HANOI, Vietnam (AP) — Eleven followers of a banned church, including eight monks, were holed up in a minivan and refusing to eat Wednesday after their vehicle was surrounded by Vietnamese authorities, a Buddhist support organization said.
The monks, from the banned Unified Buddhist Church of Vietnam, were on their way to Ho Chi Minh City early Wednesday from the Nguyen Thieu Monastery in Binh Dinh province, 650 kilometers (400 miles) to the north, when their minivan was surrounded by security police, according to the Paris-based International Buddhist Information Bureau.
Calling from a cell phone inside the vehicle, church patriarch Thich Huyen Quang told the bureau that a crowd of about 40 people surrounded the van, flattened its tires and threw stones at the windows, according to a statement.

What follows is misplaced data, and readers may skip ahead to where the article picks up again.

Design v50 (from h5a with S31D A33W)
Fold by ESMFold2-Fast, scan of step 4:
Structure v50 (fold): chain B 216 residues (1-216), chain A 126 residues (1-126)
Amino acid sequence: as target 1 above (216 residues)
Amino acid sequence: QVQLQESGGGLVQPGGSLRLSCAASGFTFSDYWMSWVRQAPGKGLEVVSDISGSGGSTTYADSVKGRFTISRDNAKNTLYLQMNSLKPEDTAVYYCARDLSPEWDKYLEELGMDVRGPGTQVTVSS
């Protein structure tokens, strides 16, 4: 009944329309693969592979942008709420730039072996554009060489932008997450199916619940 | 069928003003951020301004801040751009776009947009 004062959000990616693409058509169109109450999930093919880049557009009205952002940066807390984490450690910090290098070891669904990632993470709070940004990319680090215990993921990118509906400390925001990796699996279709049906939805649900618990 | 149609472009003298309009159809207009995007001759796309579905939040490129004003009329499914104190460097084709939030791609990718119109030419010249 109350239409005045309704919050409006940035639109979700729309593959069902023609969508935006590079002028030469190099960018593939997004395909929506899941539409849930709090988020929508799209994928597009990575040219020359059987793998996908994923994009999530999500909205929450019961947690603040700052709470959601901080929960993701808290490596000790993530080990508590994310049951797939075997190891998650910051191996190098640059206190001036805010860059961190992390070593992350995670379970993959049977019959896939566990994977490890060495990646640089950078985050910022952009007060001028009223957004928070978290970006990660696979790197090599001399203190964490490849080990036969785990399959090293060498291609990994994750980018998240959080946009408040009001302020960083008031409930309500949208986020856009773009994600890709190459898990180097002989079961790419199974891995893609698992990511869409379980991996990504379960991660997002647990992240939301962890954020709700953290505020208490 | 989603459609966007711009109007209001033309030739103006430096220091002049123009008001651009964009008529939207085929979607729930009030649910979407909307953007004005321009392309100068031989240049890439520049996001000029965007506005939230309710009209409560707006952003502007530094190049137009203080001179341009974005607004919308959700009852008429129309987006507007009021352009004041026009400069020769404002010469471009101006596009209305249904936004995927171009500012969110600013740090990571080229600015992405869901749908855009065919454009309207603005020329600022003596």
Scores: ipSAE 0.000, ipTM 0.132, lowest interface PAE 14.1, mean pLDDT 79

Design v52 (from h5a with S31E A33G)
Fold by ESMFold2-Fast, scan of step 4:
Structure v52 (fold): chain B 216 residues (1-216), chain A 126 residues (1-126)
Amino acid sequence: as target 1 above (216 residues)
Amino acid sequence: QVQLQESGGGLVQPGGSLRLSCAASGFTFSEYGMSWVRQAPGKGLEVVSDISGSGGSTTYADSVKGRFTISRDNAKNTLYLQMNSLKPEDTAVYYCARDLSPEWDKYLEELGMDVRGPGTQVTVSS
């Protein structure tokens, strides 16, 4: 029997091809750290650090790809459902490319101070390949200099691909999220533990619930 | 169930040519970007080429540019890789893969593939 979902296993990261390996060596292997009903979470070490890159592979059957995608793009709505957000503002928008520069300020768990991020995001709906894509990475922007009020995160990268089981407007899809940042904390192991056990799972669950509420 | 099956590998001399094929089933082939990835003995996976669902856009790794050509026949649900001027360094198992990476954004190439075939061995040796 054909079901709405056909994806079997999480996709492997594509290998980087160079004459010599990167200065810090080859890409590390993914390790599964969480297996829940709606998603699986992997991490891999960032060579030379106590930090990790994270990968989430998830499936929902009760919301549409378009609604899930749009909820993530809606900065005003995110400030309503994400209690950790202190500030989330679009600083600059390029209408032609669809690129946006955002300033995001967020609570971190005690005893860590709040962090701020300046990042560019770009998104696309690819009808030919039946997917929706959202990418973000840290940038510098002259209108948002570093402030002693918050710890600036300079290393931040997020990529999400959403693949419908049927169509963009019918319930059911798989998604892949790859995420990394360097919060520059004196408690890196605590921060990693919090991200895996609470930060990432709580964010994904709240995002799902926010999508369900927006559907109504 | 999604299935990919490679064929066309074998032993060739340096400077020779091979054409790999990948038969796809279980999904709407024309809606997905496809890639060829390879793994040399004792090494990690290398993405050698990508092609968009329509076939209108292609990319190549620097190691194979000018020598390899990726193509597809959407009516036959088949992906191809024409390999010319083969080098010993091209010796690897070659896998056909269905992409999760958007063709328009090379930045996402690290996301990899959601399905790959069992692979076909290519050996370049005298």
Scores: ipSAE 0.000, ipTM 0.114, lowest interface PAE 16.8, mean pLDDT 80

Quang and Nobel Peace Prize nominee Thich Quang Do said they had begun a hunger strike and would not leave the vehicle until police pulled back, and all 11 men remained seated in the minivan Wednesday morning, the statement said.
Vietnamese officials did not immediately respond to questions about the incident.
The church was outlawed after the installation of the state-sanctioned Buddhist Church of Vietnam in 1981. Quang and Do have spent more than 20 years in jail or under house arrest.
Do, 74, who is deputy head of the church, was released from house arrest in June while Quang, 86, had a historic meeting with Vietnamese Prime Minister Phan Van Khai earlier this year in Hanoi.
But the Buddhist support group said the monks have been under close scrutiny recently. Earlier this week, police told Do he must return to his monastery in Ho Chi Minh City. Quang then decided to go with Do to seek treatment for a throat condition, the statement said.